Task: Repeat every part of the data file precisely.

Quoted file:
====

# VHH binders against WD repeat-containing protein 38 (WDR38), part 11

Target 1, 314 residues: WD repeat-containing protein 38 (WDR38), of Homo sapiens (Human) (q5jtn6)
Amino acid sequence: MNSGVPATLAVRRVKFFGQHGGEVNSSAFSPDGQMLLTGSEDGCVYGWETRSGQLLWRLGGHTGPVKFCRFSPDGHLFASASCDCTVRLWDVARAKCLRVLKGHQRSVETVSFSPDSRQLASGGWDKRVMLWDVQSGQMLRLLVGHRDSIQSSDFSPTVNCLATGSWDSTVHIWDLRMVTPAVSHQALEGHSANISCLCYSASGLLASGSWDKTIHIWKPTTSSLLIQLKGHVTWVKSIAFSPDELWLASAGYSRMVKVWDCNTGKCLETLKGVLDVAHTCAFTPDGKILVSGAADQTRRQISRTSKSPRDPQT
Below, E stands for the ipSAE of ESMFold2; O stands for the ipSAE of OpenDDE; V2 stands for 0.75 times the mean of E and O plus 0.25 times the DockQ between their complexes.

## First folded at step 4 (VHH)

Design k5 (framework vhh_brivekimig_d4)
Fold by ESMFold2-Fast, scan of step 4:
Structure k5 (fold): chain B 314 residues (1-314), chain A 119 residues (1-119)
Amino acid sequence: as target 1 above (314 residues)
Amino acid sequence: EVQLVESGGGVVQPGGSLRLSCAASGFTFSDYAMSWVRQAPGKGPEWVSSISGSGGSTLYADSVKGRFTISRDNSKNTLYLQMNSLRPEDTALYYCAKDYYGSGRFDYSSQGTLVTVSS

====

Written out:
# VHH binders against WD repeat-containing protein 38 (WDR38), part 11

Target 1, 314 residues: WD repeat-containing protein 38 (WDR38), of Homo sapiens (Human) (q5jtn6)
Amino acid sequence: MNSGVPATLAVRRVKFFGQHGGEVNSSAFSPDGQMLLTGSEDGCVYGWETRSGQLLWRLGGHTGPVKFCRFSPDGHLFASASCDCTVRLWDVARAKCLRVLKGHQRSVETVSFSPDSRQLASGGWDKRVMLWDVQSGQMLRLLVGHRDSIQSSDFSPTVNCLATGSWDSTVHIWDLRMVTPAVSHQALEGHSANISCLCYSASGLLASGSWDKTIHIWKPTTSSLLIQLKGHVTWVKSIAFSPDELWLASAGYSRMVKVWDCNTGKCLETLKGVLDVAHTCAFTPDGKILVSGAADQTRRQISRTSKSPRDPQT
Below, E stands for the ipSAE of ESMFold2; O stands for the ipSAE of OpenDDE; V2 stands for 0.75 times the mean of E and O plus 0.25 times the DockQ between their complexes.

## First folded at step 4 (VHH)

Design k5 (framework vhh_brivekimig_d4)
Fold by ESMFold2-Fast, scan of step 4:
Structure k5 (fold): chain B 314 residues (1-314), chain A 119 residues (1-119)
Amino acid sequence: as target 1 above (314 residues)
Amino acid sequence: EVQLVESGGGVVQPGGSLRLSCAASGFTFSDYAMSWVRQAPGKGPEWVSSISGSGGSTLYADSVKGRFTISRDNSKNTLYLQMNSLRPEDTALYYCAKDYYGSGRFDYSSQGTLVTVSS